2016 proved to be the year of fraud and misinformation. From the brand safety concerns around fake news sites that bubbled up around the US campaign season to shopper fraud and phishing scams targeting holiday shoppers, we have seen bad actors use new and varied tactics. 2017 is going to continue to take the digital advertising ecosystem for a bumpy ride in terms of ad fraud, especially with the rise of mobile.
Next year, some of the trends we predict include a rise in toolbar ad injection, an uptick in malvertising, and an increase in the sophistication with which botnets mimic human behavior and spoof campaign KPIs. Another major trend will be increased attribution fraud, where an affiliate steals credit for an organic conversion. We have already seen attribution fraud significantly affecting the app Cost per Install space, and expect to see similar increases in the web environment as well. Without systems in place to track and prevent fraud across ad buys, from branding to direct response, advertisers will be at risk.
Now, based what we predict, I heed caution as we move into 2017. There is clearly a continued growth in online advertising, as digital ad spend is expected to surpass TV this year per eMarketer. Especially fast-growing are mobile and video ad spend, both of which are projected to grow by "double-digit percentages." Although new opportunities in digital will provide better growth for our businesses, we can’t lose ourselves in the excitement and blindly chase every "shiny and new" medium without the proper protection. Fraudsters will always follow the money, and are fighting an ever-evolving battle to steal that money away from advertisers.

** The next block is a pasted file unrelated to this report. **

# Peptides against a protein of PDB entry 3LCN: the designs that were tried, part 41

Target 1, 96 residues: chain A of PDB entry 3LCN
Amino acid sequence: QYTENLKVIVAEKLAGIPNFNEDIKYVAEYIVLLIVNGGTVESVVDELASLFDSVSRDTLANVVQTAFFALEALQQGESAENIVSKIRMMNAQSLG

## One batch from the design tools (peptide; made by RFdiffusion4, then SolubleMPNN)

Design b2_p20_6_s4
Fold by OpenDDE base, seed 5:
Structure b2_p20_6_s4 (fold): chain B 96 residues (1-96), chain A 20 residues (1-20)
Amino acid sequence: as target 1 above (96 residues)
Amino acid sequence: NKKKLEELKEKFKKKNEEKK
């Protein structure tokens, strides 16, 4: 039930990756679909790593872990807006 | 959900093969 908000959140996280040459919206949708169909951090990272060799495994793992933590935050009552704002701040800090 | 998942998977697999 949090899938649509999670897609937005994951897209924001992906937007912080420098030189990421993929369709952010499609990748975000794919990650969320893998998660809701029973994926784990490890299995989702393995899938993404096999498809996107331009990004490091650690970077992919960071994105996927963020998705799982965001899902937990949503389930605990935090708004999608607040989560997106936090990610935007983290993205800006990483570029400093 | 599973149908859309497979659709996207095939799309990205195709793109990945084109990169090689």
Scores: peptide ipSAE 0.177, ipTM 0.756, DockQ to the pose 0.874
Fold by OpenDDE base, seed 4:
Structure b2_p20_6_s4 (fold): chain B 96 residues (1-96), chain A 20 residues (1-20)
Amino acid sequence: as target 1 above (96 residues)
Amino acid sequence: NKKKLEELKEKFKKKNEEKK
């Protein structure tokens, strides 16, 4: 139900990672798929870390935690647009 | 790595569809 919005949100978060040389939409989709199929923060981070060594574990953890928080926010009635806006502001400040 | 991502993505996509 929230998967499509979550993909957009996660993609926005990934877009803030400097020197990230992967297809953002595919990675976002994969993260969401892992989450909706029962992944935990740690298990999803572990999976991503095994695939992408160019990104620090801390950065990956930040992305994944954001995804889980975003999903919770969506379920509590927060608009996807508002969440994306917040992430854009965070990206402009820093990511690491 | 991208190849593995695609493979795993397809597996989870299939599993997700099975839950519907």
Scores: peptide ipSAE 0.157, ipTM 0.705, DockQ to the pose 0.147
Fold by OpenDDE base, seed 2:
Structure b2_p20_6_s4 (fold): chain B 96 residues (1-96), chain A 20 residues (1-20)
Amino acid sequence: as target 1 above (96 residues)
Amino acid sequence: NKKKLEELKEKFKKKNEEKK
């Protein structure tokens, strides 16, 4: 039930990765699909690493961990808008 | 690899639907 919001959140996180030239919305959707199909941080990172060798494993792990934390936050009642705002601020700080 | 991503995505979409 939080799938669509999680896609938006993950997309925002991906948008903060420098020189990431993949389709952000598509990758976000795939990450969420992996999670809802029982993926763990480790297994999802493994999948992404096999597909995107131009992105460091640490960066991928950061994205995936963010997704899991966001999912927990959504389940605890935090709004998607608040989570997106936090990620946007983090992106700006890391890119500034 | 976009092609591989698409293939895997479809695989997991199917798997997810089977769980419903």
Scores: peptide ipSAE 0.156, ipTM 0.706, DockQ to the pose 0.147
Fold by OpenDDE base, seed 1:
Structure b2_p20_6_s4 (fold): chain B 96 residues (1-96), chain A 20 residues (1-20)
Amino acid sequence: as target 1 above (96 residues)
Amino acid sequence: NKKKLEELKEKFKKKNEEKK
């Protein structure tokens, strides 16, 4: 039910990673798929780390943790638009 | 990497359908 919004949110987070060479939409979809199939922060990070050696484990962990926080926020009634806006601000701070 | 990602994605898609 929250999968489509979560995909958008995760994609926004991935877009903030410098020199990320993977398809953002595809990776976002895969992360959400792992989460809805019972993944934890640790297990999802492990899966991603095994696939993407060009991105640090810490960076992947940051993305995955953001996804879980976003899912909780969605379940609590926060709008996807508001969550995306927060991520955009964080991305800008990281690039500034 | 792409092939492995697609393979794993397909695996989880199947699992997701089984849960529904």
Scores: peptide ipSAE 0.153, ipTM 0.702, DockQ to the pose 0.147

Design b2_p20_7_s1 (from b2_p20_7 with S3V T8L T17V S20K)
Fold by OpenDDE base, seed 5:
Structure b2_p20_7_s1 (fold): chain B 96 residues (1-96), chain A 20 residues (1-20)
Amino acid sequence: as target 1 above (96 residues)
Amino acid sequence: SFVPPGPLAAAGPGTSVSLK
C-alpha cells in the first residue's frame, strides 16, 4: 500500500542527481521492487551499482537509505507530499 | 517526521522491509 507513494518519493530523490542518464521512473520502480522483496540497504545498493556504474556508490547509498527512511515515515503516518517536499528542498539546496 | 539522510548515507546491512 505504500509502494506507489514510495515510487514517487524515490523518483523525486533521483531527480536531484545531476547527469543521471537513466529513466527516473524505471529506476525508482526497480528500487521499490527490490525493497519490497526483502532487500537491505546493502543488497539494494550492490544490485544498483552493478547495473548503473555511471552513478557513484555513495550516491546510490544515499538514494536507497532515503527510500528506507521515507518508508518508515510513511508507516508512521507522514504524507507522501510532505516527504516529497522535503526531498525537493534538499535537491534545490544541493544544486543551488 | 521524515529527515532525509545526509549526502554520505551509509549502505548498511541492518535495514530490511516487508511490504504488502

So, looking into 2017, my main New Year’s resolution will be for our company to find additional ways to collaborate with the industry to better protect our ecosystem. Just last month, Forensiq along with other agencies, publishers and vendors participated in a series of discussions with the Media Rating Council to discuss the best way to refine MRC’s invalid traffic guidelines around fraud detection. I also resolve to continue to educate the industry on tactics and best practices to avoid IVT. The industry as a whole needs to continue to join forces to band together to make sure we keep the bad actors from making money. That is the only way we will be able to truly make a difference and protect our ever-evolving digital ecosystem.